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Crews begin installing ice boom


Work begins today on installing the ice boom. A floating structure is put in place near the outlet of Lake Erie during the colder weather to prevent ice from flowing down the Niagara river and possibly damaging part of the Niagara Power Project.

"The criteria for the ice boom installation is when the lake reaches 39 degrees or December 16th, whichever occurs first," says Keith Koralewski, Chief of the Water Management Team at the U.S. Army Corps of Engineers in Buffalo.

"Being that it's been a warm fall, the lake is still above 39 degrees, however, we have reached the 16th criteria so the New York Power Authority and Ontario Power Generation have decided to begin installation today, on the 16th, weather permitting."

"It only takes a few days, 2 to 3 days, to install the ice boom," says Koralewski. "The New York Power Authority has been working behind the scenes, getting prepped for this day the last couple of weeks. They have already pulled the ice boom, the spans and pontoons, out of storage and they are up on the breakwall right now. It makes it pretty easy for them to connect those to tugs and get those spans across the lake within a couple of days."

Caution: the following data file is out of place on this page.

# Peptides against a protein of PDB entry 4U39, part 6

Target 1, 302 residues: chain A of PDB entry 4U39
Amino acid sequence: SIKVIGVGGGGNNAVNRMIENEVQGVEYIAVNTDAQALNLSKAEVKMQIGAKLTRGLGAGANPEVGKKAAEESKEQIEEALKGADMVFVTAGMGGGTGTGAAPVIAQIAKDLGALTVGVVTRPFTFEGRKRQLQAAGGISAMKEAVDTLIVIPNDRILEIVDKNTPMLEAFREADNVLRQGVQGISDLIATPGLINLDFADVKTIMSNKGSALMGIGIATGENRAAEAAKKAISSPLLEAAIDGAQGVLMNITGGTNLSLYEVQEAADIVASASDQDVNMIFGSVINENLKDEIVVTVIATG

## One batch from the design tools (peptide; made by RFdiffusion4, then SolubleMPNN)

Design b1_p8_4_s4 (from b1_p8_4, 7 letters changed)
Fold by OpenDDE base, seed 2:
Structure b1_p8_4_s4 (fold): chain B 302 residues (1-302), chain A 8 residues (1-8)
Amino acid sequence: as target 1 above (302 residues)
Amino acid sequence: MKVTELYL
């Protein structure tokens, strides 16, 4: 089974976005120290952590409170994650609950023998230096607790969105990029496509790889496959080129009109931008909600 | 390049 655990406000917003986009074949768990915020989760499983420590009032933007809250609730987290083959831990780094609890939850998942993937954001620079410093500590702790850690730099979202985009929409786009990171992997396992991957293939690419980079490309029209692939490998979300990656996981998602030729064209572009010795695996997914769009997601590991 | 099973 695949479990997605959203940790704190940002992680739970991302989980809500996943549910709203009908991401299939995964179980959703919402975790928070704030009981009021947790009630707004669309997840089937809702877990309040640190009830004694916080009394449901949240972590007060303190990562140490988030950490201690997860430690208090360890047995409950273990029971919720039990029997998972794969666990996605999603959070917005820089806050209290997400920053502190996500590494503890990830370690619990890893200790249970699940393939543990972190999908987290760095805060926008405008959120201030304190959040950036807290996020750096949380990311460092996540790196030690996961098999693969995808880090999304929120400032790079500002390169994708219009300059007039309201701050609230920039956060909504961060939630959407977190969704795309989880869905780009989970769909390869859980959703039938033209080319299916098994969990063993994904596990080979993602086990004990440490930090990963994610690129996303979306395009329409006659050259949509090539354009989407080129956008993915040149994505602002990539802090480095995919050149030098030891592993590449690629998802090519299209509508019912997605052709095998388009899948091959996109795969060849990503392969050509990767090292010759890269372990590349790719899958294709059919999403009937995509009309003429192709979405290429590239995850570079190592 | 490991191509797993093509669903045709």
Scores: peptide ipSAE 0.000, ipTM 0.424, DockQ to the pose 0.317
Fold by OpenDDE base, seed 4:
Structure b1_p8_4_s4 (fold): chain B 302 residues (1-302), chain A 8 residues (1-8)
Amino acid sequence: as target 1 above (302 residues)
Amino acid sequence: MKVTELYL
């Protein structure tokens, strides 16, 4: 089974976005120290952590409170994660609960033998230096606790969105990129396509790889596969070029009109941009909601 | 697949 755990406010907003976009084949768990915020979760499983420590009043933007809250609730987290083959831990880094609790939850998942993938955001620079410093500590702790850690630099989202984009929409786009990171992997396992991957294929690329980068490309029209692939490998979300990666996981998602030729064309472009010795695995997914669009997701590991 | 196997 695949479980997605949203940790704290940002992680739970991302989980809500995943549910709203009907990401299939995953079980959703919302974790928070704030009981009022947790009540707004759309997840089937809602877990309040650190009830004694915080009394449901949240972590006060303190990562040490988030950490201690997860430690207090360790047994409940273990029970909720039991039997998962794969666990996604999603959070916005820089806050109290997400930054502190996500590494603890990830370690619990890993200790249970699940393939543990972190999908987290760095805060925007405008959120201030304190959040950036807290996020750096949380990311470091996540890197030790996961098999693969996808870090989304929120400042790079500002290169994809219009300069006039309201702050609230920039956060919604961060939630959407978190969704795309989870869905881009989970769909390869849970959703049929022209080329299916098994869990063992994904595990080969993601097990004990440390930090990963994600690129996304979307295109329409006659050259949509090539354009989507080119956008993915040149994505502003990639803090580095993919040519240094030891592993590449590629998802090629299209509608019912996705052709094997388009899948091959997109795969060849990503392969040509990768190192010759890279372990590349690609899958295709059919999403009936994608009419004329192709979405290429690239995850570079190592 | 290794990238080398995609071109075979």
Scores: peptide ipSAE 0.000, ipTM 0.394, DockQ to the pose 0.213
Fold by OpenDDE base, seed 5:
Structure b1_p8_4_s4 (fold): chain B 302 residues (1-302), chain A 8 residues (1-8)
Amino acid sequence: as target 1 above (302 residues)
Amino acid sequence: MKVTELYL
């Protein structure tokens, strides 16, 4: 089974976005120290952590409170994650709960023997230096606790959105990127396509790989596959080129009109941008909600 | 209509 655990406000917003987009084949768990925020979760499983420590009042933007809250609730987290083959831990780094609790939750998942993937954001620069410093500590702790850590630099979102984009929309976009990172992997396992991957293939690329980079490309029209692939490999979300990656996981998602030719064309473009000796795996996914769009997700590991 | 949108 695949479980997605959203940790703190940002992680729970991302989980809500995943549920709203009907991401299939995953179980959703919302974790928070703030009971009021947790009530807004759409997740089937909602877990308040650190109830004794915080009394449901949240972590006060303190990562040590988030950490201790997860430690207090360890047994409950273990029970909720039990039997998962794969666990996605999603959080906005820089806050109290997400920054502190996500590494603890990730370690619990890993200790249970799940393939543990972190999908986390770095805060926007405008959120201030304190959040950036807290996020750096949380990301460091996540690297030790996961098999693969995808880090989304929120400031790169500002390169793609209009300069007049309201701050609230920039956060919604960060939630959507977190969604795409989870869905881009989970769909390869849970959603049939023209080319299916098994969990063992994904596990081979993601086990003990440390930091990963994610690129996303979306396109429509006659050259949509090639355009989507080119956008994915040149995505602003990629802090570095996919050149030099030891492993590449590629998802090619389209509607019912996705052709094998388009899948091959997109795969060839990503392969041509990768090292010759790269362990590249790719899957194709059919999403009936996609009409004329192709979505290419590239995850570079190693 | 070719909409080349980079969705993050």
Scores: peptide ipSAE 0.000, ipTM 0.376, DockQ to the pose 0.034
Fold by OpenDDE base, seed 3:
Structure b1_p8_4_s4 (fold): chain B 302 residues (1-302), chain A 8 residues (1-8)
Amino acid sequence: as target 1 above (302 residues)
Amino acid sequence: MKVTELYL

The ice boom will remain in place through the winter and be removed either April 1 or when there is less than 250-square-miles of ice in the eastern portion of Lake Erie.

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Jay joined Buffalo Toronto Public Media in 2008 and has been local host for NPR's "Morning Edition" ever since. In June, 2022, he was named one of the co-hosts of WBFO's "Buffalo, What's Next."

A graduate of St. Mary's of the Lake School, St. Francis High School and Buffalo State College, Jay has worked most of his professional career in Buffalo. Outside of public media, he continues in longstanding roles as the public address announcer for the Buffalo Sabres of the National Hockey League and as play-by-play voice of Canisius College basketball.